Angela Lynn Holland (bookaunt) I think it depends on where you came from. Here is Nebraska it is not that bad, I just asked my mom about growing up here if they had seperate bathrooms and such, (mom was born in '52). She said she had "black" friends and they all went to the same school, shopped at the same places and lived in the same neighborhoods. I know my grandparents did not/do not treat them any different than anyone else. Now Scott's grandpa who is from Missouri was very prejudice and he passed it on to his sons.


message 25: by Jennifer (last edited Feb 07, 2010 09:23PM) (new)

Jennifer D (Booktrovert)
Kim wrote: "I thought that Stockett captured the Civil Rights movement from a unique perspective. ..."

Angela H. wrote: " Here are some discussions questions I used for my bookclub, I thought maybe you would enjoy answering them too."

Hi Kim!

I think that statement sums it up for me. I was so impressed by the perspective of this southern white woman and her ability to capture the voices of so many different characters. Her writing really allowed me to see and hear each person so clearly. Of course, not being there during those years, I can only suppose this to be a fair perspective of a certain segment during a certain time.

I also think it is important to remember that most of us weren't there during those years and can never really grasp how horrible and challenging life was for so many segregated by society and marginalized by most within it. To suck up your words & actions every day is unimaginable, especially knowing what the potential consequences are for those who were more forthright and true to themselves.

Hi Angela!
Thank you so much for these questions. They are helpful and provoke consideration. I will ponder them and post responses, should I feel something worth sharing comes up in my wee brain! LOL!

In regards to question #10, while not specific to a work place, I feel and hear negative sentiments towards different races more frequently than should ever happen (which is never! It should never happen.). I find it ludicrous in this time that someone would so freely and blatantly give forth with dated, harmful and prejudiced opinion. It truly disgusts me. I live in Canada and while we did not experience the segregation and slavery of the divided United States (at the time) there is a history of abuse and stereotyping of the native population. I find it heartbreaking that so much hate is based on so little and based on what, essentially, boils down to ignorance.

Re: Question #6 ~ all I can think of is: "Wouldn't you be?"

I read this book last summer and I am glad to see and contribute to a discussion about this novel.



message 26: by [deleted user] (new)

Nadia wrote: "T.C. - I hope there's a sequel, too! And they are making a movie out of the book. They are in pre-production, so that cast hasn't been selected yet ( that was what I last heard, who knows now). Wha..."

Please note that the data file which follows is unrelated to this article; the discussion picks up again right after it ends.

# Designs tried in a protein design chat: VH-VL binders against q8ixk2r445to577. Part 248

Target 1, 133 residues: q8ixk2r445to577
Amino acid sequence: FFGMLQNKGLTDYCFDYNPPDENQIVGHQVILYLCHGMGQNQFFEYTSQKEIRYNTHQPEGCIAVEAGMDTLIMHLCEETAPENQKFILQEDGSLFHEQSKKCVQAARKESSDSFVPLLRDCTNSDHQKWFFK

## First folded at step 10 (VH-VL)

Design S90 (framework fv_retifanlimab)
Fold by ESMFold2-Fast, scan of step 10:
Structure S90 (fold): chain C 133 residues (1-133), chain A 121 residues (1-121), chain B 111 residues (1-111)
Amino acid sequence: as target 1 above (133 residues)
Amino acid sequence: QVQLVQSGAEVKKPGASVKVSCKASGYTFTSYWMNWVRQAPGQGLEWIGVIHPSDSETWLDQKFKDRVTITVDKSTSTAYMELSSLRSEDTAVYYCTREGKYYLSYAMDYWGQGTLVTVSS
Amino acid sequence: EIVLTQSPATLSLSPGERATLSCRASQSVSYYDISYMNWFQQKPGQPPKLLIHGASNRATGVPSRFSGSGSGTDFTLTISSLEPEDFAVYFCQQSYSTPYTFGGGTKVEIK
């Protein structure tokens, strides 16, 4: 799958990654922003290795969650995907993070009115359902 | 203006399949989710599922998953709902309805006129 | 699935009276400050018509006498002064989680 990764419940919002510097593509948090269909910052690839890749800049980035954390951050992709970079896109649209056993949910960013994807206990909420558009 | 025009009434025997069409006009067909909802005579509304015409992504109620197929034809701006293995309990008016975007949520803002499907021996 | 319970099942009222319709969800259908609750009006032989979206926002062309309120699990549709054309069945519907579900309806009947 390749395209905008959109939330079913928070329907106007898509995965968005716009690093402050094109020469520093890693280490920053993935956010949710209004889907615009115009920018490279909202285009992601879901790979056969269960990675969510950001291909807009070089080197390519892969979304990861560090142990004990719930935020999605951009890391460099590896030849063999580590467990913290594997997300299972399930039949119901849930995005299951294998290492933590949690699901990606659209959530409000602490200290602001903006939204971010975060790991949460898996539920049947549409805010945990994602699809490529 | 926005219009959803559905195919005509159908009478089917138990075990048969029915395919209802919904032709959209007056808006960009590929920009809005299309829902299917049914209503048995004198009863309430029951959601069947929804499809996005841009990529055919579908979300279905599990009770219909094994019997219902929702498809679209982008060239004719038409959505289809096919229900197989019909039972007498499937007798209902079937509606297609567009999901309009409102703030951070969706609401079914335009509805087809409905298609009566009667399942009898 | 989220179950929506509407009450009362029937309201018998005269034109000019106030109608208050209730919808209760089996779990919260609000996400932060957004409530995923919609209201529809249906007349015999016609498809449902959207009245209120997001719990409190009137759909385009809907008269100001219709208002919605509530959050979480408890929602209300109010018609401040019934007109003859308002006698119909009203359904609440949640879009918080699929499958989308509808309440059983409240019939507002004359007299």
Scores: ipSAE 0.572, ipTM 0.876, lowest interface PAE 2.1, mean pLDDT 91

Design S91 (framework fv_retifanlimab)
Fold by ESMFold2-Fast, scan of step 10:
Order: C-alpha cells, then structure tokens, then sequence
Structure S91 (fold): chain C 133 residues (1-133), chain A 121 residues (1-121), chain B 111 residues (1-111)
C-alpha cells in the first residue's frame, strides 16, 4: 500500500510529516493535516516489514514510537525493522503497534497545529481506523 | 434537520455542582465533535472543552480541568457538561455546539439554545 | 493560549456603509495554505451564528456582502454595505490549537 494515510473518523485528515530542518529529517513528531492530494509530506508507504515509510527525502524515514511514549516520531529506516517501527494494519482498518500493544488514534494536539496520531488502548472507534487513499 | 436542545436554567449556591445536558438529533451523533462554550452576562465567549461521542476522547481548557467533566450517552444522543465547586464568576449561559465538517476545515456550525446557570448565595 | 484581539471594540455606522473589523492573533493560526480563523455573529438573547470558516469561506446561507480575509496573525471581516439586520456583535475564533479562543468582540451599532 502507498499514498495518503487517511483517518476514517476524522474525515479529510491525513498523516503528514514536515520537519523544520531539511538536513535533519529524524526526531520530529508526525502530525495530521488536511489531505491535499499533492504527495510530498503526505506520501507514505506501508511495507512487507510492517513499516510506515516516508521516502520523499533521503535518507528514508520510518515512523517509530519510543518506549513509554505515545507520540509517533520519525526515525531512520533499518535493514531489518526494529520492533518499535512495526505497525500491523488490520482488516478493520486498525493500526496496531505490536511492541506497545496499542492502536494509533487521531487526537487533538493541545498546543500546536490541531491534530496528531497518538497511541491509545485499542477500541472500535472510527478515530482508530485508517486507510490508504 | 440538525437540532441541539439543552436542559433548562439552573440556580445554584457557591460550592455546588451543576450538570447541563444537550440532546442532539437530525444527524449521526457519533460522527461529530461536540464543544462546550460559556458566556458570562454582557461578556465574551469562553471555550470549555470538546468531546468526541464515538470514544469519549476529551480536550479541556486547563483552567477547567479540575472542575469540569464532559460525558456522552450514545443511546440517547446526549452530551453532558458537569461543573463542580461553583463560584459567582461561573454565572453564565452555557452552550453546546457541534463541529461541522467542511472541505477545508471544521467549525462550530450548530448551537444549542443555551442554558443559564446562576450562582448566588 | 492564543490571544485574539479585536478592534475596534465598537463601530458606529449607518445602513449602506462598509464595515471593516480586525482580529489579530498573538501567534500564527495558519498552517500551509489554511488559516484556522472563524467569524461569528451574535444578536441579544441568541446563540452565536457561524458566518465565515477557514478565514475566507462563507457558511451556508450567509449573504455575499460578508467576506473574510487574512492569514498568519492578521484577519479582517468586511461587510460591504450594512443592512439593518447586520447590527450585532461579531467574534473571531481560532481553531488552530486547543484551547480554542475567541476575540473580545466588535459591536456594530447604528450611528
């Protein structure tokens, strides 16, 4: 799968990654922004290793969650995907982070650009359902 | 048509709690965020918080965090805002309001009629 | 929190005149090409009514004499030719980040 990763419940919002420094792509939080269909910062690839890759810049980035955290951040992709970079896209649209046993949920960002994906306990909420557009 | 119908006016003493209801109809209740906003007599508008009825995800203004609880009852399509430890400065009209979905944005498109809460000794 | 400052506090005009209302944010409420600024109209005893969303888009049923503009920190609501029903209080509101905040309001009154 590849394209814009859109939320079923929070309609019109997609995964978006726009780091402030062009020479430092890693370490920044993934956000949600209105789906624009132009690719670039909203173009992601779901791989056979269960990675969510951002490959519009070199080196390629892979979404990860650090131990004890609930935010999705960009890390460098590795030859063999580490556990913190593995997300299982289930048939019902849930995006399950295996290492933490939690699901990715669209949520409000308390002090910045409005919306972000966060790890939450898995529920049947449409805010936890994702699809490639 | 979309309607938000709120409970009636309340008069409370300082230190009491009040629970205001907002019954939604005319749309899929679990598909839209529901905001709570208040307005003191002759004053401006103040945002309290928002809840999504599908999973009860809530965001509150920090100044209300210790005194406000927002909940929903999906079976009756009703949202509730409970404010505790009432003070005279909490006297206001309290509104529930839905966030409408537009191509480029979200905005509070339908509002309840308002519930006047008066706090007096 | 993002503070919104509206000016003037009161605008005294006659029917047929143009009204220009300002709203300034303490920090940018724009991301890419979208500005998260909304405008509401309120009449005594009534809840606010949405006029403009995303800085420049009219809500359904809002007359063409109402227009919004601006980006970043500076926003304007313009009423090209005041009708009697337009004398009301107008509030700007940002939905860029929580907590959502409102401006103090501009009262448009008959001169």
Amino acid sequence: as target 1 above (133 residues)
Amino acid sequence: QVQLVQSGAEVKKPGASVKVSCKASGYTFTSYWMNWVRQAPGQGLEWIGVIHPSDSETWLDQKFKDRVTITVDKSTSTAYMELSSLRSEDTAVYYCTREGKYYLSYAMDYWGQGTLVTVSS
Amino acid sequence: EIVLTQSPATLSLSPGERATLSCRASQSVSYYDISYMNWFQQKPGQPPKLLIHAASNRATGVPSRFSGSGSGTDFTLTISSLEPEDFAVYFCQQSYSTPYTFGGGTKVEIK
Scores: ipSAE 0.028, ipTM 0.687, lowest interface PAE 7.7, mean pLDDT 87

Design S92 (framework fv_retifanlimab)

Wow, I didn't know about the film - that's great! Hate to admit that I've never seen Rachel Evan Wood in anything - is her hair problematic enough to be Skeeter? lol




message 27: by [deleted user] (new)

Angela H. wrote: " Here are some discussions questions I used for my bookclub, I thought maybe you would enjoy answering them too.

1. Who was your favorite character? Why?

2. What do you think motivated Hill..."


Good questions Angela!

Re #7, imo racism is taught - and I loved the parts about Mae Mobley! How sad that she was saddled with a cold racist mother. If there is a sequel, I hope Mae Mobley is in it somehow!




message 28: by [deleted user] (new)

MarBear wrote: "When Miss Elizabeth told the baby that the colored bathroom had diseases in it and said it in front of Aibileen, I thought I was going to go into the book and slap her. Miss Hillary made Aibileen s..."

Glad I'm not the only one who wanted to slap those women! lol

While Hilly was vicious and hateful, Elizabeth was so passively accepting of the norms that I wanted to shake her awake!




message 29: by Kathryn (new)

Kathryn | 5 comments I would hope to think the color lines Aibileen talked about have faded away. But the key components of hierarchy, and suppression are still present today. I think maybe it’s just taken on a new demographic other then skin. I don’t know about you, but in the past I have worked with people who love to put others in their place. They want them to think that they have control of the situation at all times, and there is no way out. (or their lives will be altered) In present day I would question if superiority has moved past color, and added education, finances, title or just self righteousness to the list. This book had me rooting for all three women battling the shackles of life. I love the fact that Aibleen took extra time out of her day for Mae Mobley . I would love to see how Mae Mobley, and Ross turn out in the sequel. I love the bond that Minny was able to share with Cecilla. The both of them were able to have an awakening together. I was worried when Skeeter told Stuart what was really going on. Then also was worried how Skeeter would react if her family name was questioned in town for being the author of the book. I am so glad to know that all the main characters remained safe, even though we knew there was turmoil around.


message 30: by L (new)

L | 9 comments All things considered, I loved it when Hilly ate the chocolate pie! The whole mystery of the terrible awful thing, then the explanation of it, and then the innocent purchase of the pie at the gala cracked me up. Great plot development.


message 31: by Carmen (new)

Carmen (carmelitasita) Kathryn wrote: "I would hope to think the color lines Aibileen talked about have faded away. But the key components of hierarchy, and suppression are still present today. I think maybe it’s just taken on a new de..."

I don't think the purchase of the pie was all that innocent!


message 32: by Thalia (new)

Thalia Okay loved the book, just one thing bothering me...what was up with the "pecker pie" scene! I know it gave Celia a chance to shine but seriously!?